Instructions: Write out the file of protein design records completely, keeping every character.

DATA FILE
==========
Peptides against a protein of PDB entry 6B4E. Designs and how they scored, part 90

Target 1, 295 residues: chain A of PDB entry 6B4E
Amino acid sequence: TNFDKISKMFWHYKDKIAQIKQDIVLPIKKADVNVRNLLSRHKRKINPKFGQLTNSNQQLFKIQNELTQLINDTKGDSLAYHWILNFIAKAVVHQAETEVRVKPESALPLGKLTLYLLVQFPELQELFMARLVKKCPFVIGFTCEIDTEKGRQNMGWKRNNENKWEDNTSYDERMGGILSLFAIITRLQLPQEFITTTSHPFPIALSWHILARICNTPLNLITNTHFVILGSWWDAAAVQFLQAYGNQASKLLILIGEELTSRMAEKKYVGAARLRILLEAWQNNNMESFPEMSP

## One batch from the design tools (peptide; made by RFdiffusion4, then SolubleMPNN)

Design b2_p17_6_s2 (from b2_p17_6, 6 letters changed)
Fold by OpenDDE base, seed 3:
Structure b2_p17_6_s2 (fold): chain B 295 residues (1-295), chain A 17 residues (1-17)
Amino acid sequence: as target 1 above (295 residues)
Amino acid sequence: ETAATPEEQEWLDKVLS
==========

Peptides against a protein of PDB entry 6B4E. Designs and how they scored, part 90

Target 1, 295 residues: chain A of PDB entry 6B4E
Amino acid sequence: TNFDKISKMFWHYKDKIAQIKQDIVLPIKKADVNVRNLLSRHKRKINPKFGQLTNSNQQLFKIQNELTQLINDTKGDSLAYHWILNFIAKAVVHQAETEVRVKPESALPLGKLTLYLLVQFPELQELFMARLVKKCPFVIGFTCEIDTEKGRQNMGWKRNNENKWEDNTSYDERMGGILSLFAIITRLQLPQEFITTTSHPFPIALSWHILARICNTPLNLITNTHFVILGSWWDAAAVQFLQAYGNQASKLLILIGEELTSRMAEKKYVGAARLRILLEAWQNNNMESFPEMSP

## One batch from the design tools (peptide; made by RFdiffusion4, then SolubleMPNN)

Design b2_p17_6_s2 (from b2_p17_6, 6 letters changed)
Fold by OpenDDE base, seed 3:
Structure b2_p17_6_s2 (fold): chain B 295 residues (1-295), chain A 17 residues (1-17)
Amino acid sequence: as target 1 above (295 residues)
Amino acid sequence: ETAATPEEQEWLDKVLS